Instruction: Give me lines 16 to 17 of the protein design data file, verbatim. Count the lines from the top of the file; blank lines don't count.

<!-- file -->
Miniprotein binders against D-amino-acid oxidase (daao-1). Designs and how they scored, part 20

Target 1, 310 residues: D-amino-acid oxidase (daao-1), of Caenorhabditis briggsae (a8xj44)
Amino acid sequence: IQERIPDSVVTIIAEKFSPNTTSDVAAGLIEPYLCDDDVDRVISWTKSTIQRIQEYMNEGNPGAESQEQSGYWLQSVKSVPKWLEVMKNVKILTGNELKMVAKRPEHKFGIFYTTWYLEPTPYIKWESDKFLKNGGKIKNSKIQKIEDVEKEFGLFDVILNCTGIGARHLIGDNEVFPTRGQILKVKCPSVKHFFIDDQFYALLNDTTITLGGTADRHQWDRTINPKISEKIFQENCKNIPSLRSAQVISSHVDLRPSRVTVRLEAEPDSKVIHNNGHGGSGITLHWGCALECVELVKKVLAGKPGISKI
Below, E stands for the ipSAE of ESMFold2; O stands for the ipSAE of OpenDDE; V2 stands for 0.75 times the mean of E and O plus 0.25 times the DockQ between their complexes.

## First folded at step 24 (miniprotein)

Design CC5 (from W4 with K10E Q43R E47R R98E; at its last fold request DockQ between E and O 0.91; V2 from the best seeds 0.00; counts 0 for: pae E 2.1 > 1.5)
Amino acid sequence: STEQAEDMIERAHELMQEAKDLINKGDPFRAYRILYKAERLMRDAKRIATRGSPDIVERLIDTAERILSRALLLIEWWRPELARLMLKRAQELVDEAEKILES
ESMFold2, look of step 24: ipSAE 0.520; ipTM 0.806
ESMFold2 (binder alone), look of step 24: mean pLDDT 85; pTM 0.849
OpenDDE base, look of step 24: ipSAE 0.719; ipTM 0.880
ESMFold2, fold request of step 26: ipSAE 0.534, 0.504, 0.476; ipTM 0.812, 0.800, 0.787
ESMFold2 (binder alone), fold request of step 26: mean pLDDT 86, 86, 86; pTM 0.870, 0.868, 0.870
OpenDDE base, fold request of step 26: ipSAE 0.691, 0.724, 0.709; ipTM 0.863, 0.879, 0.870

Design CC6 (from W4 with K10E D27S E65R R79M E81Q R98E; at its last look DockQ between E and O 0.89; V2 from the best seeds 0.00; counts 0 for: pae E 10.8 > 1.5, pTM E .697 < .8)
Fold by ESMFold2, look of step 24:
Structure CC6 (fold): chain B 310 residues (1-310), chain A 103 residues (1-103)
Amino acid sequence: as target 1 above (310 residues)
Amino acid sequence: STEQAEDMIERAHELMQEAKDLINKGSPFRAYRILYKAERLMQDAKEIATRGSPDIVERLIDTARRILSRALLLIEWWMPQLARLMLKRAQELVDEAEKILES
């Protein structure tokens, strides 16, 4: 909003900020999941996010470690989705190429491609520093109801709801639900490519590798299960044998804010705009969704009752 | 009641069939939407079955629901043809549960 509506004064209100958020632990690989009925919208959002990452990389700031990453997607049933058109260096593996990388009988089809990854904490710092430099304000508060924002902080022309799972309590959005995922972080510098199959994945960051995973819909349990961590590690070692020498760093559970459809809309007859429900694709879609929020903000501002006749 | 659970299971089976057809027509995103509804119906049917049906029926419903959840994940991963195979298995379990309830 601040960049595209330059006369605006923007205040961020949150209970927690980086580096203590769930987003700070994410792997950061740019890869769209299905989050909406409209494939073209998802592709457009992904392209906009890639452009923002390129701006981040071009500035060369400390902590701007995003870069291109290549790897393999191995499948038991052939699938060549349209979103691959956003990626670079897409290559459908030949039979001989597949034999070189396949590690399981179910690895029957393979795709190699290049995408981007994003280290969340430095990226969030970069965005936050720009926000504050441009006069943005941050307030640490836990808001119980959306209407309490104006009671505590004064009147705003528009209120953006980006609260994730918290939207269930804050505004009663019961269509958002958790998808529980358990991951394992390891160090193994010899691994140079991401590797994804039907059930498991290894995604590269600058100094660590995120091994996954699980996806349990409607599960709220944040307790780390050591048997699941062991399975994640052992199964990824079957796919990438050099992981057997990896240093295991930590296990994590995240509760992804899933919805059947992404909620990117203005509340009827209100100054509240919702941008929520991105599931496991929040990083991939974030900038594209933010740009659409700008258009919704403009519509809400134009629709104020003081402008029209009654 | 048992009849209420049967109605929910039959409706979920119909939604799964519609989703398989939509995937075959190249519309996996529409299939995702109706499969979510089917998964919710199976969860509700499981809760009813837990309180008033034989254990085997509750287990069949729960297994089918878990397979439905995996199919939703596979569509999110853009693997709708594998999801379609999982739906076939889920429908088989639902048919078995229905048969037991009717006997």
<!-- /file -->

Structure CC6 (fold): chain B 310 residues (1-310), chain A 103 residues (1-103)
Amino acid sequence: as target 1 above (310 residues)